Man banned from M5 services near Halesowen after spate of thefts and drunken incidents

Steven Hegarty

Steven Hegarty

First published in News
Last updated

A MAN has been banned from motorway services near Halesowen after a court heard he repeatedly caused problems for staff and upset customers.

Steven Hegarty, aged 41, of Kintore Croft, Bartley Green, Birmingham, was issued with a Criminal Anti Social Behaviour Order prohibiting him from entering Frankley Services on the M5 for two years - when he appeared before Redditch magistrates on Tuesday October 15.

Hegarty, who has 160 previous convictions for offences including theft and being drunk and disorderly, had been given a similar two-year CRASBO in June 2011. During that time he breached the order on four occasions and was jailed for two months.

Following the expiry of the CRASBO in June 2013, he began to return to the services and was charged with two thefts there in September after he helped himself to food and drink and became threatening and abusive towards staff who challenged him.

In the early hours of Tuesday October 15, police were called to the services again to reports of Hegarty being drunk and disorderly. When arrested he tried to punch and kick police officers and swore in front of customers, including an elderly couple.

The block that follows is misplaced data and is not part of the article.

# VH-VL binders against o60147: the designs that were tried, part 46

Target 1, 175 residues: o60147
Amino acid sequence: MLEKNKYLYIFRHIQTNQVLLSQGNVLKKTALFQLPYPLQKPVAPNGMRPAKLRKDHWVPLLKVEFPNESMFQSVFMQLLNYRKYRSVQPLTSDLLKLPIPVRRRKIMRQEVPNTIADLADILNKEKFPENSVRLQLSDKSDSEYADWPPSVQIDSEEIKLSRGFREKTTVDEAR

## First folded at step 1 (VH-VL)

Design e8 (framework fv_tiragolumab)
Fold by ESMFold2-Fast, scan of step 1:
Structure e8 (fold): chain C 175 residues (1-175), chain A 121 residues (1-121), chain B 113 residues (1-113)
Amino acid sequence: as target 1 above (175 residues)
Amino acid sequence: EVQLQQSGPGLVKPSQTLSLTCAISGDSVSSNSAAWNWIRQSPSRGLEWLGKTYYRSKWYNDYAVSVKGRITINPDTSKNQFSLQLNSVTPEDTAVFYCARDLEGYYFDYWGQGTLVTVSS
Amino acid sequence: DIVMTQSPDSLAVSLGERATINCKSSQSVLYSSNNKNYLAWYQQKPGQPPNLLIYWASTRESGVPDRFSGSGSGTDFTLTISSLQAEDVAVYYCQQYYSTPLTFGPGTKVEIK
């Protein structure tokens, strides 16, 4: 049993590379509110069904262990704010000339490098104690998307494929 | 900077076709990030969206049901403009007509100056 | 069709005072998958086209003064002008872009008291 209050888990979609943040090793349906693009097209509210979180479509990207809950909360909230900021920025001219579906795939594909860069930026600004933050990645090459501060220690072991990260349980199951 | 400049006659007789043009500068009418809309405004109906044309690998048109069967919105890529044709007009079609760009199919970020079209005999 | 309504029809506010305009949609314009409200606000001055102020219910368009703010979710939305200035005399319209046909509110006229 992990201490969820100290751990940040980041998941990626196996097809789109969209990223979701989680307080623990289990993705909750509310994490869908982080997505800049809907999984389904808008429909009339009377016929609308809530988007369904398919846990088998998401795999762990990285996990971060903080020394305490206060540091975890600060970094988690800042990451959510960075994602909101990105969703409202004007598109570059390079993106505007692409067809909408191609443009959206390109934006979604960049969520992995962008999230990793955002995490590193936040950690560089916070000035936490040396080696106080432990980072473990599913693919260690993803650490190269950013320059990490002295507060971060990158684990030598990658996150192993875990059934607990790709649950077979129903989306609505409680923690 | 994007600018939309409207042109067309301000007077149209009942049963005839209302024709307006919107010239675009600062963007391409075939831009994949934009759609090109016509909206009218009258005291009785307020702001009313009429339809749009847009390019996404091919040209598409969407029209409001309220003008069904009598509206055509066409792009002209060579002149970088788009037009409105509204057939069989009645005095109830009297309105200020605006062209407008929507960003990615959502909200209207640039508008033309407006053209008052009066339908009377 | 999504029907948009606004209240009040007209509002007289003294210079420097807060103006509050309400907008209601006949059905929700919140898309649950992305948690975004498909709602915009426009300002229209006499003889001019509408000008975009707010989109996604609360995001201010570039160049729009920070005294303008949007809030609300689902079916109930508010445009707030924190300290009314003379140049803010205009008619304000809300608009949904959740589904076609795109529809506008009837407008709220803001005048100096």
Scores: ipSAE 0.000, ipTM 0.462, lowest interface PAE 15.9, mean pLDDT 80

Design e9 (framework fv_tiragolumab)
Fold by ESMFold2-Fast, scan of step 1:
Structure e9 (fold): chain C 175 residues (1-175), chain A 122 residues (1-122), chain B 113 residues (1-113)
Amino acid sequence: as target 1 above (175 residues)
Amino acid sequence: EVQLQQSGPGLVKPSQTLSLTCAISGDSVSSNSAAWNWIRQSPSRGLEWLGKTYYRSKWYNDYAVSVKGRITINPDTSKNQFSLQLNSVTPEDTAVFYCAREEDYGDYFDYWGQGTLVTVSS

He was brought before the court and issued with the order within hours. He was also fined £70 for being drunk and disorderly.

Inspector Sharron Cannings, of West Mercia Police, said: “Over the years there have been numerous incidents in which Hegarty has caused alarm, harassment and distress to staff and customers, due to being drunk and verbally abusive, and stealing from the shops at the services.

“Service stations are open around the clock so motorists can get food and drink and have a break from driving whatever the time of day or night, and staff and customers should not have to put up with such disruptive behaviour.

“The new CRASBO was issued within hours of Hegarty’s latest arrest and credit must go to the officers and staff who quickly put together the application and to the court for granting it.

“If he breaches the order again he is likely to face a much longer jail sentence - up to five years.”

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